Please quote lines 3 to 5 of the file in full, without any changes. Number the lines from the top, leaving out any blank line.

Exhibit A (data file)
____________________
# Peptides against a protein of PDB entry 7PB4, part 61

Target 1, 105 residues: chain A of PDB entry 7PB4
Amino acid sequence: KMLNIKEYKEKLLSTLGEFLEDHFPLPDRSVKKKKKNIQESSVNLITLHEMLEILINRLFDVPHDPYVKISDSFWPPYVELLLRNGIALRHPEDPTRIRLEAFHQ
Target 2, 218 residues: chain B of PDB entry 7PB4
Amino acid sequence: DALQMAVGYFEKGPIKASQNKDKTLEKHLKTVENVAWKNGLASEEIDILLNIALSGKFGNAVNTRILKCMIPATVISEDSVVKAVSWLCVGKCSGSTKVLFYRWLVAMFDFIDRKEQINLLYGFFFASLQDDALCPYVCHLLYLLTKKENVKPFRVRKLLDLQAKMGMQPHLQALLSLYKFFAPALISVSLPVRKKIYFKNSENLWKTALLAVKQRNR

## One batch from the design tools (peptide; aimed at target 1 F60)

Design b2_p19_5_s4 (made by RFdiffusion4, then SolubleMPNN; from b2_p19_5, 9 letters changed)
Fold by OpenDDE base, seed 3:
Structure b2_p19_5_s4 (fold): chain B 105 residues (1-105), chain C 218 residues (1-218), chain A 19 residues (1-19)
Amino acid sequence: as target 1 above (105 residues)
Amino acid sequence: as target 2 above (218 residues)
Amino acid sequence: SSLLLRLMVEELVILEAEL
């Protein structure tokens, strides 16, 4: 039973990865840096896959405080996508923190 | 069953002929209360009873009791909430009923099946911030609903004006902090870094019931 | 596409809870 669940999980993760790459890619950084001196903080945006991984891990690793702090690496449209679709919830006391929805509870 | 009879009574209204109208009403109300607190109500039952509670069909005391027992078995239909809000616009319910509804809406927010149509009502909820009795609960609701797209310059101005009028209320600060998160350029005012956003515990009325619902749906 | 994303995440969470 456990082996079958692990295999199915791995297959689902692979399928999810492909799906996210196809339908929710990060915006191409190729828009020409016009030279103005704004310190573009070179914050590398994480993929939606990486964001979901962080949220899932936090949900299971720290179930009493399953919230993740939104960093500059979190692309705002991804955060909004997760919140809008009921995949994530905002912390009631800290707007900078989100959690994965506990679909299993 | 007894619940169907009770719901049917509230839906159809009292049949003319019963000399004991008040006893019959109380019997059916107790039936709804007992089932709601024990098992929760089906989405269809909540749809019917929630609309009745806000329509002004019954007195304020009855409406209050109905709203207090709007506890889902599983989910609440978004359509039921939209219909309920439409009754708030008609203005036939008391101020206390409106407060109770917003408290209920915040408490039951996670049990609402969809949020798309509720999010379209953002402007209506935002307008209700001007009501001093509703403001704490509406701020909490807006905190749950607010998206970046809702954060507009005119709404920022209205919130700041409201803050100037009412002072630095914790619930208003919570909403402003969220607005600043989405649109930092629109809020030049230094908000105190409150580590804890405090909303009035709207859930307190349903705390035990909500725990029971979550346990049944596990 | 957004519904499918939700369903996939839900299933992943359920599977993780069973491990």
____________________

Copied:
Amino acid sequence: KMLNIKEYKEKLLSTLGEFLEDHFPLPDRSVKKKKKNIQESSVNLITLHEMLEILINRLFDVPHDPYVKISDSFWPPYVELLLRNGIALRHPEDPTRIRLEAFHQ
Target 2, 218 residues: chain B of PDB entry 7PB4
Amino acid sequence: DALQMAVGYFEKGPIKASQNKDKTLEKHLKTVENVAWKNGLASEEIDILLNIALSGKFGNAVNTRILKCMIPATVISEDSVVKAVSWLCVGKCSGSTKVLFYRWLVAMFDFIDRKEQINLLYGFFFASLQDDALCPYVCHLLYLLTKKENVKPFRVRKLLDLQAKMGMQPHLQALLSLYKFFAPALISVSLPVRKKIYFKNSENLWKTALLAVKQRNR